At Creation we are proud of our ‘Estate’ status, a term referring to the fact that the wines under the Creation label are grown and made on the farm. Right from the start it has been our intention to harness the full potential of our land in order to create site-specific wines reflecting our unique terroir. It is indeed this ‘sense of place’ that makes our wines so distinctive.
Jean-Claude (JC) Martin, our viticulturist and winemaker, is renowned for his philosophy of ‘enhancing the beauty of nature’. This beauty of course includes the blessing of our remarkable 450-million-year-old clay loam soils with decomposed Bokkeveld shale. But it includes much more … and this brings us to the exciting subject of viticultural geology.
Combining soil science, location and climate, viticultural geology is about the provenance of the wines produced on a specific site. Add to this the choice of rootstock and clones, the health and age of the vines, viticultural practices, weather conditions by vintage and the winemaker’s style and it brings one to what is known as the ‘terroir’. Of course generations of experience and the transfer of intellectual capital also come into play.
With viticultural geologists in short supply the world over, we at Creation are fortunate to have David Saayman, a world-renowned expert, compile a report for us which confirmed that in terms of viticultural geology Creation was a gem! Another brilliant scientist in the field is Heinrich Schloms from VinPro who has also supplied us with valuable information on our little piece of paradise.
What does this mean to the wine lover? Well, that depends on how much you want to know. In the Creation Tasting Room you can enjoy our award-winning wines surrounded by spectacular mountains and hills, while watching the work in progress. This is surely the best way to experience the art of winemaking – from vineyard to cellar! However, if you’re interested in technical detail and want to learn more about Creation’s location, topography, geology, soil and climate, see below.
Location and Topography
Creation is situated 9 km from the cool Atlantic Ocean on the upper reaches of the Hemel-en-Aarde Valley, which runs in a southwest-northeast direction northeast of Hermanus, bordered respectively on the northern and southern sides by the Babylonstoren and Kleinrivier Mountain ranges (Map 1). This area is registered under the Wine of Origin Scheme of South Africa as the Hemel-en-Aarde Ridge Ward.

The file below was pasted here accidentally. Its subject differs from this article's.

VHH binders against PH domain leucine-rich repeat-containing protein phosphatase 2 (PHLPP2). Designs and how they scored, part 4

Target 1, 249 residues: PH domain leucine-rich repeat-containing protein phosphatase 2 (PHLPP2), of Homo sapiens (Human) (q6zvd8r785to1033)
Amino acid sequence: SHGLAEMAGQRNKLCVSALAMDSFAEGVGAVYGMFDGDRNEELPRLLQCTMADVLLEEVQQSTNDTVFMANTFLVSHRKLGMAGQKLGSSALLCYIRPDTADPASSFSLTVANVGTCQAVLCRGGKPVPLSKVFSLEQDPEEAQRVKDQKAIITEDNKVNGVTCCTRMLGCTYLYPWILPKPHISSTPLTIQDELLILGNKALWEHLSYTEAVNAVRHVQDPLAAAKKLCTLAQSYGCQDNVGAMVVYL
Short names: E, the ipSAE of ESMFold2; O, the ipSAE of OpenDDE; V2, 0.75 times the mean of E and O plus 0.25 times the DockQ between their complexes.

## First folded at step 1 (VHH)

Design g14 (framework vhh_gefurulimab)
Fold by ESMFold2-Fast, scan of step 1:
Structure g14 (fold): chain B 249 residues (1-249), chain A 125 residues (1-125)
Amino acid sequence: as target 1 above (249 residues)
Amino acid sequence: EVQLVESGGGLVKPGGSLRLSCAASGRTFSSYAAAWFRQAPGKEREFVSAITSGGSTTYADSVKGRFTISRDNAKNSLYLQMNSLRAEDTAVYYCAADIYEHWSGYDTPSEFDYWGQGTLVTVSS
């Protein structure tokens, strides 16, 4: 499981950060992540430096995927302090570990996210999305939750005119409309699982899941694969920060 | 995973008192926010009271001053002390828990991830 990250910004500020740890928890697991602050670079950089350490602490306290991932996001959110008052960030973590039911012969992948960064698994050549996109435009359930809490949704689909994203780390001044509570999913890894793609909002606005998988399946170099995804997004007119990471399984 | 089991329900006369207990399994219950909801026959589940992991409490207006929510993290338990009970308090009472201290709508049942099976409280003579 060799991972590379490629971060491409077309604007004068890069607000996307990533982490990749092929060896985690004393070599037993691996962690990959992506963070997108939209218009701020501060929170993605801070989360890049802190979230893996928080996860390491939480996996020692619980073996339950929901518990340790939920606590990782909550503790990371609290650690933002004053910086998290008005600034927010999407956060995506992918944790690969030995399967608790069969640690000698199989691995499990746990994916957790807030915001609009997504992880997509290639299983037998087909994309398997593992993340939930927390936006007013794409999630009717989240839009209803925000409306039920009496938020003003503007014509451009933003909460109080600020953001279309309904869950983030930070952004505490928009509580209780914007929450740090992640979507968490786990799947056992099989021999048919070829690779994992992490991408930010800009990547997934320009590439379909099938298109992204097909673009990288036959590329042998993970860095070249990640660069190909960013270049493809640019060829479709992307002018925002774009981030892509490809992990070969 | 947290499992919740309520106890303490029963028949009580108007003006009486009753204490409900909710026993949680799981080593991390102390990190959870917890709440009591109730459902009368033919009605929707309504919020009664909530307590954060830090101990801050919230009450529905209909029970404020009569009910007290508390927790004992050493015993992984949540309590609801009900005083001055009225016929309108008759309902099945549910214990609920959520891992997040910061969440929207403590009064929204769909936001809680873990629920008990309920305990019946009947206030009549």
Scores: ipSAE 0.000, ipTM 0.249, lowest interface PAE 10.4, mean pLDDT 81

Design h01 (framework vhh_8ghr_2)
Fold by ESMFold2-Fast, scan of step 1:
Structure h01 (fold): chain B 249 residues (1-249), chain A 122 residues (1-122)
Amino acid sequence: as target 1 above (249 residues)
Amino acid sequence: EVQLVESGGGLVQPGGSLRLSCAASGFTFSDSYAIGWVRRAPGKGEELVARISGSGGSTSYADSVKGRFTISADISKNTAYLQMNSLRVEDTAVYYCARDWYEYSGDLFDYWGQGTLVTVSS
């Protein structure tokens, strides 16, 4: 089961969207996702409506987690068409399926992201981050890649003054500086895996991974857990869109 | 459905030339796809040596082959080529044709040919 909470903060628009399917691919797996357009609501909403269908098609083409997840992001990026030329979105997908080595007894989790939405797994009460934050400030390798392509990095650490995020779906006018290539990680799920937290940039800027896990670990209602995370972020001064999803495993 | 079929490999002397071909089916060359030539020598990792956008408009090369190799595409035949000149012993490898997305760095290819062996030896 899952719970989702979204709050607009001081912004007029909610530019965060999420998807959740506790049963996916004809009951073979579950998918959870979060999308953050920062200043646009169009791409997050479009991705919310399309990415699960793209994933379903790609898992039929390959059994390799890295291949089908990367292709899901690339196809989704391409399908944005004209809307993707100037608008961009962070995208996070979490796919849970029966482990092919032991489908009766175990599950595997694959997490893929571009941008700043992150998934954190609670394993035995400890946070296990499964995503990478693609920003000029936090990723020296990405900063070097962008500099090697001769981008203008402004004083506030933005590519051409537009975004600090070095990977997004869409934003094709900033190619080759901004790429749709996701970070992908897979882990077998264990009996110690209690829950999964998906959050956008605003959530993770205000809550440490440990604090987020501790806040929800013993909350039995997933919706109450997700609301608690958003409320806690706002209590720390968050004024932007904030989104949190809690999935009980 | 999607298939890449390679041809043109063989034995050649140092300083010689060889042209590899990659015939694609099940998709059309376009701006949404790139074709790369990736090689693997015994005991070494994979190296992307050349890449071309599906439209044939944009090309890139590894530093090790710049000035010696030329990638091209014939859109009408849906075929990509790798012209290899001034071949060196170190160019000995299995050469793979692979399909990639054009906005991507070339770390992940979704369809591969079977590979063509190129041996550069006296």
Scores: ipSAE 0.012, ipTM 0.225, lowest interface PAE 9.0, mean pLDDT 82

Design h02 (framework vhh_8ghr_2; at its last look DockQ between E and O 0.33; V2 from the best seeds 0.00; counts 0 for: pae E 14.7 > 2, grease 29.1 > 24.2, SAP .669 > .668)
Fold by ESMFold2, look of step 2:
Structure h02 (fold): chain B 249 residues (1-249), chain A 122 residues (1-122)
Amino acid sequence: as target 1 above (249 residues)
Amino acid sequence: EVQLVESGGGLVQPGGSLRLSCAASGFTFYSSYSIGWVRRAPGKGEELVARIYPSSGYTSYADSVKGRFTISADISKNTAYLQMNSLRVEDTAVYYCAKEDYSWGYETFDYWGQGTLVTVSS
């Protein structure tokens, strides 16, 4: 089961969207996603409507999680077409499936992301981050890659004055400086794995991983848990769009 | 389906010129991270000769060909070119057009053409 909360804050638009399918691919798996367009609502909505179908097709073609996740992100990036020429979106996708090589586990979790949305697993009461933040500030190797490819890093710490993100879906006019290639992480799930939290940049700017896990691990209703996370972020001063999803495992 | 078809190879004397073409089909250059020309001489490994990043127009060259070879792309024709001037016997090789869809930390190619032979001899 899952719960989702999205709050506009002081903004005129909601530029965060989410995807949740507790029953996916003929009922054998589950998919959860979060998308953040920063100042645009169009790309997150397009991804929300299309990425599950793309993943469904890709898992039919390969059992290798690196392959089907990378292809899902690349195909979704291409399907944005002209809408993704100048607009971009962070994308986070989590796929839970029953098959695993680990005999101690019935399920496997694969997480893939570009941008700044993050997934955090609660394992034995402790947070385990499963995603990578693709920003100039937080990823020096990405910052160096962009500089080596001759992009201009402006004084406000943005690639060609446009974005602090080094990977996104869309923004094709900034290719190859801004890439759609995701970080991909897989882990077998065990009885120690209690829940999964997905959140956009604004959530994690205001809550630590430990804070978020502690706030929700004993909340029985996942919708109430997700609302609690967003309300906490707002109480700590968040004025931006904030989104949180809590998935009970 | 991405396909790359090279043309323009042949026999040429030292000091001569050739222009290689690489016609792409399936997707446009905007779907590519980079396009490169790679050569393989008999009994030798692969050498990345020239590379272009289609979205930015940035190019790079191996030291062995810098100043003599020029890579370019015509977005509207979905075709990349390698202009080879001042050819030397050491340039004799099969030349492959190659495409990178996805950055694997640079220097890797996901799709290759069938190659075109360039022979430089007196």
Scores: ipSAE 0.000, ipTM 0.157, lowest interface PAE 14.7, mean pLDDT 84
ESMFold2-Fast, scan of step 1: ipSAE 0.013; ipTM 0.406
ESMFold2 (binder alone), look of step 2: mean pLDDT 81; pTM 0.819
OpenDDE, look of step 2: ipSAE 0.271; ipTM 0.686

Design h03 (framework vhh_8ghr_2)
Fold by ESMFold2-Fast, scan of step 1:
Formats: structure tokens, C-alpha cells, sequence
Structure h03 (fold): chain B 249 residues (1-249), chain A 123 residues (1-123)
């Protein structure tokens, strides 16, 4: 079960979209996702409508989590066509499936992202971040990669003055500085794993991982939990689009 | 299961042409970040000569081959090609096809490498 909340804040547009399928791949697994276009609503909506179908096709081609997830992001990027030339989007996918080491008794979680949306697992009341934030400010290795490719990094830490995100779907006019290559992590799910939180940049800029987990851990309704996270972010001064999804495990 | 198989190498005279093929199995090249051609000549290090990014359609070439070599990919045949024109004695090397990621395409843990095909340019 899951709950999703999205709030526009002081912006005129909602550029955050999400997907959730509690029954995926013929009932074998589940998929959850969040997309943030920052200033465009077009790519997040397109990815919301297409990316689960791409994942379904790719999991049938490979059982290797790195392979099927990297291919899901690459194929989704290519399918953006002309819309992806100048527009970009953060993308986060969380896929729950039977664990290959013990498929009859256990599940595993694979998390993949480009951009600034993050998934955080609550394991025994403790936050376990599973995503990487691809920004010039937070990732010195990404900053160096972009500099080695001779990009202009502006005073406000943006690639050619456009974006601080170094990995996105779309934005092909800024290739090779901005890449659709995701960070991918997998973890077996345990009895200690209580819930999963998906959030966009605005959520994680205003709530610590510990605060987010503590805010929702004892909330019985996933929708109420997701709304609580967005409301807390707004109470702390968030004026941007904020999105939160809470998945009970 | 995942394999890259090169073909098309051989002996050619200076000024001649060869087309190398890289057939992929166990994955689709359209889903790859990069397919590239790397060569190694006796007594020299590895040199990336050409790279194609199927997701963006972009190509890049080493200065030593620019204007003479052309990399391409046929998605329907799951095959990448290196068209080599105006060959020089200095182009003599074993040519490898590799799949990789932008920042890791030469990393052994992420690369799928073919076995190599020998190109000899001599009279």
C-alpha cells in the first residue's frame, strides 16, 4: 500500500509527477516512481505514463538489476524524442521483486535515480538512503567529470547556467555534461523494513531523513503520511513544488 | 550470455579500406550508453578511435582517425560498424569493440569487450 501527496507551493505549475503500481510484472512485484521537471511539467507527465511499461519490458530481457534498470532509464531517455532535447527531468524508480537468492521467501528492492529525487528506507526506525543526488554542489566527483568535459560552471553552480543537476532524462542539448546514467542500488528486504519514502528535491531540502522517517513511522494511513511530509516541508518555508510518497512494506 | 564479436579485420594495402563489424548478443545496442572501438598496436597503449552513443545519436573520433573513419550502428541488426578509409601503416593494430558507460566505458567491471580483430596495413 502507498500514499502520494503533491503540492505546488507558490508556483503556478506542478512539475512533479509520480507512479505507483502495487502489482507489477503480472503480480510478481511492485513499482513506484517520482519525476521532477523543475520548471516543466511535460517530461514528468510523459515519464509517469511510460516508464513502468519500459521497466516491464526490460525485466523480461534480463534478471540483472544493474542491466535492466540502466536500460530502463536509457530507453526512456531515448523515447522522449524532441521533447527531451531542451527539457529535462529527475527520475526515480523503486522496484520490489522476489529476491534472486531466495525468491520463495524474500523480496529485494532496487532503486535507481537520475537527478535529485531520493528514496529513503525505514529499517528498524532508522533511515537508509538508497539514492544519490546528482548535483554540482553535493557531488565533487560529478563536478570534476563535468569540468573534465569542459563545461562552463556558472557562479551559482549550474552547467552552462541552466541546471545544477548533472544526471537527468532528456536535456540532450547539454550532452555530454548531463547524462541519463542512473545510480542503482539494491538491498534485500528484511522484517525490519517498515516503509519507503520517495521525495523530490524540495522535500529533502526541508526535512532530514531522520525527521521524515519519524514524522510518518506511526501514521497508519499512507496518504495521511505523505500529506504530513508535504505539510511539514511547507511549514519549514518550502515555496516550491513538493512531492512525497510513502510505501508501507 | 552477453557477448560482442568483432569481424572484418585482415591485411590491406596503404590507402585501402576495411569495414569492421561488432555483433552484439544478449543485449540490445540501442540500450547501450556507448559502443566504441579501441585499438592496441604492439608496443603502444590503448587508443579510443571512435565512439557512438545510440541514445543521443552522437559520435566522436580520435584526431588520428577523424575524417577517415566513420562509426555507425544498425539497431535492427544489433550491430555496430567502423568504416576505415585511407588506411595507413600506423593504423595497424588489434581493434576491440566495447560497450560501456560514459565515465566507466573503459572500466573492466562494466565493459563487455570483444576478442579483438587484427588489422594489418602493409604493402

The topography of Creation comprises two prominent hills with altitudes ranging from 240 m to 290 m above sea level, separated by a north-south running valley towards the western side of the farm. Aspects are predominantly south and southeast and to a lesser extent west and southwest, also with some plateau landscape positions (Map 2).
Geology and Soil
The bedrock of Creation belongs to the Bokkeveld Group, Ceres Subgroup, of shale, with Voorstehoek Formation (Du dark-grey, fossiliferous shale, mudstone and siltstone, thin sandstone beds) in the eastern portions of the farm, Gamka Formation (Dga dark-grey, rather lithic and feldspathic sandstone and siltstone; subordinate shale and conglomerate) mainly in the central valley position and Gydo Formation (Dg black to dark-grey fossiliferous shale, mudstone and siltstone) in the western portion (Map 3).
The soils of Creation are derived mainly from the dark shale Voorstehoek and Gydo Formations, which are highly weathered. The soils along the hillside slopes are predominantly favourably structured, well to moderately drained, yellow-brown Tukulu, Oakleaf and Pinedene soils, with more heavily textured and medium to strongly structured Klapmuts and Estcourt soils predominant on the plateau and western aspect positions. All these soils have adequate water storing capacities and also contain varying amounts of gravel, often ferruginous shale shards (‘klinkerskalie’), that contribute to a favourable structure and better drainage.
A low mean February temperature is regarded as an indication of the potential of a location to produce grapes with outstanding flavour qualities. The long-term mean February temperature of Creation was measured at 20.6 degrees C, placing it in the ‘cool’ category of De Villiers, suited to the production of high quality white and red table wines, implicating high acids, low pH and excellent cultivar character. This is a result of the relatively high altitude and predominant southerly aspects, as well as exposure to the prevailing cool, early summer, southeasterly winds and with even cooler southwesterly sea breezes predominating during the important ripening period.